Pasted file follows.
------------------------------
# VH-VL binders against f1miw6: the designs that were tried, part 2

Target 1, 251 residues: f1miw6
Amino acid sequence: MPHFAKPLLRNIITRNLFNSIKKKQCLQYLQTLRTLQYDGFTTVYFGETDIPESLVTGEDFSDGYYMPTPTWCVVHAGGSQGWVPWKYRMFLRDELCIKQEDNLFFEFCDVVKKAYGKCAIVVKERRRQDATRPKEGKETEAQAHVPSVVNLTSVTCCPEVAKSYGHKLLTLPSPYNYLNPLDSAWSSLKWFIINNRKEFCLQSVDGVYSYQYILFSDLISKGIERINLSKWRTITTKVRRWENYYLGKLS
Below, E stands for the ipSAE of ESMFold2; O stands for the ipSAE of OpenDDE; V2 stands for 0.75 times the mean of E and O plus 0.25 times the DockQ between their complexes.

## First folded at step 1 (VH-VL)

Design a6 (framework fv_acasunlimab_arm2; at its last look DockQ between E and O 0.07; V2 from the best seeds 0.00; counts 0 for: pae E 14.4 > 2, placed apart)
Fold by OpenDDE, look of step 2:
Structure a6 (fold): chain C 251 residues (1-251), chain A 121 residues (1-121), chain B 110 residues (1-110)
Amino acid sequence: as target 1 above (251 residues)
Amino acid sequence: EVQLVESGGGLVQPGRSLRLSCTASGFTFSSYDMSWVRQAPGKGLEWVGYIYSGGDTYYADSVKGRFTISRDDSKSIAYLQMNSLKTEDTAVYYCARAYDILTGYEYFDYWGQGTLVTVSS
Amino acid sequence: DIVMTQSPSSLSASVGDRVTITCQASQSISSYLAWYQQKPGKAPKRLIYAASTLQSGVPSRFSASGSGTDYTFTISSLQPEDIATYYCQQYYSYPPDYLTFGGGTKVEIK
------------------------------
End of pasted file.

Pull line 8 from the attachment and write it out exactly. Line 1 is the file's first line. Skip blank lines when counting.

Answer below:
Structure a6 (fold): chain C 251 residues (1-251), chain A 121 residues (1-121), chain B 110 residues (1-110)